Bloomberg Tax
Oct. 16, 2019, 9:51 PM

CPAs Try to Squeeze Crypto into Accounting, Audit Rules

Amanda Iacone
Amanda Iacone

Whether a digital coin should be considered an intangible asset and how auditors should vet ownership and control of that token are among the many questions new guidance should help answer.

The American Institute of CPAs is finalizing guidance aimed at helping accountants and auditors apply existing U.S. standards to digital assets like bitcoin and ether, with the first batch of recommended practices to be released later this year.

Accounting and auditing standards are mum when it comes to digital asset, but as the volume of cryptocurrency trading grows, more companies and nonprofits find themselves having to account for such coins and tokens on their books.

The first set of accounting questions and answers from the AICPA will focus on how U.S. accounting standards for intangible assets and fair value measurement should be applied to the this new asset type, Matthew Schell, a partner with Crowe LLP who serves on the working group, said Oct. 16 during a SIFMA AICPA securities conference in New York.

Companies shouldn’t let the name of the asset determine their accounting. They have to think about how they are using the asset, Schell said.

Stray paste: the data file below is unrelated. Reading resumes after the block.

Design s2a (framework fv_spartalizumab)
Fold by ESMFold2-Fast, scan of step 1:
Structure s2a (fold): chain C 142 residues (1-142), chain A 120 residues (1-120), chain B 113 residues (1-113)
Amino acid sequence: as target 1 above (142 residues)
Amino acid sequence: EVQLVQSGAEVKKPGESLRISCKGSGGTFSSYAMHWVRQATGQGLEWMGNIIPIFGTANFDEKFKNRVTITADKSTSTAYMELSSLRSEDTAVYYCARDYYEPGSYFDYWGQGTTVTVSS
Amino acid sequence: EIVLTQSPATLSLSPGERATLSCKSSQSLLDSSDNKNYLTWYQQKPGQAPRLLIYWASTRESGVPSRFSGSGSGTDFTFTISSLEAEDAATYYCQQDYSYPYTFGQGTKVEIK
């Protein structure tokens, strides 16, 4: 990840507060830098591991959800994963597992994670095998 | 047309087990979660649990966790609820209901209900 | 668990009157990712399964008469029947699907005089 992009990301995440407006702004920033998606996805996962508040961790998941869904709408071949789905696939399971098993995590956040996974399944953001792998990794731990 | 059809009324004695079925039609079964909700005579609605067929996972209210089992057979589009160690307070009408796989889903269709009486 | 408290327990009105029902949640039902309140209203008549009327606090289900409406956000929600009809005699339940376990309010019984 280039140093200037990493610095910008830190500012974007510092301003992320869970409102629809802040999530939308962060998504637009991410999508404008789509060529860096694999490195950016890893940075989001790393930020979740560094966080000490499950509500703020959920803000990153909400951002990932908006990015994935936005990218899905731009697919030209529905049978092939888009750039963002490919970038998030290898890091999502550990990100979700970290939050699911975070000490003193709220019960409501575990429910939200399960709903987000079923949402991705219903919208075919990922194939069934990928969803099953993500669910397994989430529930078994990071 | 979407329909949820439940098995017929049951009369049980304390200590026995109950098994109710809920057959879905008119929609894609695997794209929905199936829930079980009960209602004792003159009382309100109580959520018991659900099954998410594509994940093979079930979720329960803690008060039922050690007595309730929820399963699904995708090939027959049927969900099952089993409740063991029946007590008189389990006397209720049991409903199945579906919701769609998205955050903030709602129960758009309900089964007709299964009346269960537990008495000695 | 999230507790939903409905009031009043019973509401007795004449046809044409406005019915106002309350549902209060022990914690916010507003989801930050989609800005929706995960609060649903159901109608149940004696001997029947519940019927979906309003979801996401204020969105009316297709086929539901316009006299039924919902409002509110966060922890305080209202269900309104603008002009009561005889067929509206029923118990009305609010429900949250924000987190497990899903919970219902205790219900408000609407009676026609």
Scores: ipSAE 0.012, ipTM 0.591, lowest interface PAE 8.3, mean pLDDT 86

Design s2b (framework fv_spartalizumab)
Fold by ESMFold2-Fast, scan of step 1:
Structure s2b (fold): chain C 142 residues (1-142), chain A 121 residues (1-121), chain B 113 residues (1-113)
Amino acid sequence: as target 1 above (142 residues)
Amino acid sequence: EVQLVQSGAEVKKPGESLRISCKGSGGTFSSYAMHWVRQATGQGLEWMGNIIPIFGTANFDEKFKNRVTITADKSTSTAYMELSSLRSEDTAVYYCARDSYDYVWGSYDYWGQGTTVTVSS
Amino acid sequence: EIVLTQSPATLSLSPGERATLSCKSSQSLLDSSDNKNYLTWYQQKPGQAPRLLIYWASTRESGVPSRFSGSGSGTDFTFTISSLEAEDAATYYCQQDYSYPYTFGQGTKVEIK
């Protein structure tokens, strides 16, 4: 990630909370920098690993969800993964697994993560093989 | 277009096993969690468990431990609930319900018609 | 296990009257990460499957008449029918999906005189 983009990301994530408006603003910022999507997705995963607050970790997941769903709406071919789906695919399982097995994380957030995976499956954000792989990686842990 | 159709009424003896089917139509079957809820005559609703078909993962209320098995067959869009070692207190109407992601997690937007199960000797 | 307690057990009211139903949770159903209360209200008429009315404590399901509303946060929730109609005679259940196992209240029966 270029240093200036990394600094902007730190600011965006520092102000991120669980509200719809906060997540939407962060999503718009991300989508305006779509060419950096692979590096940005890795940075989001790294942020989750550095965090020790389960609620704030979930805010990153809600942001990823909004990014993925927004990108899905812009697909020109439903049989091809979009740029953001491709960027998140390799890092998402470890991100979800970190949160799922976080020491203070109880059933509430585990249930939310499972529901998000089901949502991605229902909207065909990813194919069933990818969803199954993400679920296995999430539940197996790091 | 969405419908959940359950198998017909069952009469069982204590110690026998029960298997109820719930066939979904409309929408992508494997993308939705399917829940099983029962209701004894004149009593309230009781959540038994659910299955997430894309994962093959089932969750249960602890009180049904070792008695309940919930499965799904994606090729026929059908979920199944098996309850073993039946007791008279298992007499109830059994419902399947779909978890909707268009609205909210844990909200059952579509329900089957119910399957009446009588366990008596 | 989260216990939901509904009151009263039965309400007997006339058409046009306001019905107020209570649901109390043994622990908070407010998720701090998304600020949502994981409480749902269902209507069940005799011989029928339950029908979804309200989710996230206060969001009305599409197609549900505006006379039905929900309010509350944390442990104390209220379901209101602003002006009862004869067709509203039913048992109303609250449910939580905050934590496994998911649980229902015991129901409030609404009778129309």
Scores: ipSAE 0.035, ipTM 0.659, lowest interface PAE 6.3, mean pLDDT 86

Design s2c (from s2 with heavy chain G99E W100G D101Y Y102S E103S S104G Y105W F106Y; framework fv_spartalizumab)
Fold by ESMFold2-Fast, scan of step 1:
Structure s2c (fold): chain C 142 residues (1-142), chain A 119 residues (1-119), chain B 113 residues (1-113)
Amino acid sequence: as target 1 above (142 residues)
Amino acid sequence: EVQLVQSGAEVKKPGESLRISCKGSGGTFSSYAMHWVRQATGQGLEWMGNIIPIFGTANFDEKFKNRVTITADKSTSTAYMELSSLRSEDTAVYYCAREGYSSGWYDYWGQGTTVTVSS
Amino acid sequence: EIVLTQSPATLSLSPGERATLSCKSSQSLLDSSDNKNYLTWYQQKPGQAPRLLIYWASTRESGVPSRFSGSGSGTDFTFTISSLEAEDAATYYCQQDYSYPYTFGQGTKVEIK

Additional guidance will address requirements for broker-dealers, fair value measurement, and acceptable valuation techniques, Schell said.

Some basic issues, such as deciding whether to accept a client using digital currency, will be covered in the audit papers.

Firms should consider whether they have staff with the right skills to dive into the world of cryptography and blockchain, and whether their clients have adequate internal controls and security protocols in place, said Amy Steele, a Deloitte LLP audit partner, who leads the team drafting the audit guidance.

Risk assessment, valuation, and the nature of the transactions are among the other concepts the group is working through, Steele said.

“Our goal is to provide audit procedures that you could perform in order to respond to those particular challenges,” she said.

The IRS on Oct. 9 issued its first cryptocurrency tax guidance since 2014. The tax agency is increasingly focused on compliance from cryptocurrency investors.

To contact the reporter on this story: Amanda Iacone in Washington at

To contact the editors responsible for this story: Jeff Harrington at; Colleen Murphy at